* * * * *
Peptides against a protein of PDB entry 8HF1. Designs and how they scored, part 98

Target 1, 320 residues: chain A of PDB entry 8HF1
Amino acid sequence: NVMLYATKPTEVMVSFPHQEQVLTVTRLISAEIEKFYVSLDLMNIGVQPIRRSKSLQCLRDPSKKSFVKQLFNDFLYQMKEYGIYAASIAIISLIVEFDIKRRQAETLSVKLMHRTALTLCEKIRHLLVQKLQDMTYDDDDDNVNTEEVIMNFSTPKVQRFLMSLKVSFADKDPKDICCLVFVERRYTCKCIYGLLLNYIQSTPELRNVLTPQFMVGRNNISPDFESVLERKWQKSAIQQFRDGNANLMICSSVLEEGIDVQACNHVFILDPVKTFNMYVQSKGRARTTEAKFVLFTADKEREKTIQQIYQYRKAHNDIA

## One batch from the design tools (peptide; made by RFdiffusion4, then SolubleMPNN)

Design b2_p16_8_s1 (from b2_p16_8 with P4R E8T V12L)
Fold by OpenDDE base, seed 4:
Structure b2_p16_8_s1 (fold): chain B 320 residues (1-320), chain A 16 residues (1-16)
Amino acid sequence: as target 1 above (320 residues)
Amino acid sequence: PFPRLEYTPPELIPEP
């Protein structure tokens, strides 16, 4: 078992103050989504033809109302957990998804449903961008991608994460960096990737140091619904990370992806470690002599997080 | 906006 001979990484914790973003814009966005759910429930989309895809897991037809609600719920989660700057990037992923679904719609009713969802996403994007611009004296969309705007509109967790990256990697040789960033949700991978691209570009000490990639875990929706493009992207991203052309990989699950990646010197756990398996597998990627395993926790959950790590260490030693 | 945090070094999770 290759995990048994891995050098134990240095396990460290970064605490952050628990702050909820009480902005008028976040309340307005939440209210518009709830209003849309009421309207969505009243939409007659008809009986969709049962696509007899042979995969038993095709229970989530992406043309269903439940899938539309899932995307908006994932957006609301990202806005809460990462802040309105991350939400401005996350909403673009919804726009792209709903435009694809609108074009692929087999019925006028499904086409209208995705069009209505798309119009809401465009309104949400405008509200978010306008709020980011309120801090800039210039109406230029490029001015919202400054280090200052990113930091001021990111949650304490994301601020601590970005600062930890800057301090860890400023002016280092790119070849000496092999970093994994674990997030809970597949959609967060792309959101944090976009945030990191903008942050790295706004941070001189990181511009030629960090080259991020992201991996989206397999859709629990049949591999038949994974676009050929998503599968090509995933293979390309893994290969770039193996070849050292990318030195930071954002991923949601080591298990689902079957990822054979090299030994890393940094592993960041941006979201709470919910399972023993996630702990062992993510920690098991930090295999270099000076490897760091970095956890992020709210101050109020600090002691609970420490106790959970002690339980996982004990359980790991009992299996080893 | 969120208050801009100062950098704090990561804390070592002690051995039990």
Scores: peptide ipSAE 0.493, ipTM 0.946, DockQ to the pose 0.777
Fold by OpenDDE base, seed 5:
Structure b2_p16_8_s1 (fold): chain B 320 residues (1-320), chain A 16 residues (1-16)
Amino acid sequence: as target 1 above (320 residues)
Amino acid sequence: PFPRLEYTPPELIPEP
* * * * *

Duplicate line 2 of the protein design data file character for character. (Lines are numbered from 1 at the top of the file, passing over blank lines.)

Target 1, 320 residues: chain A of PDB entry 8HF1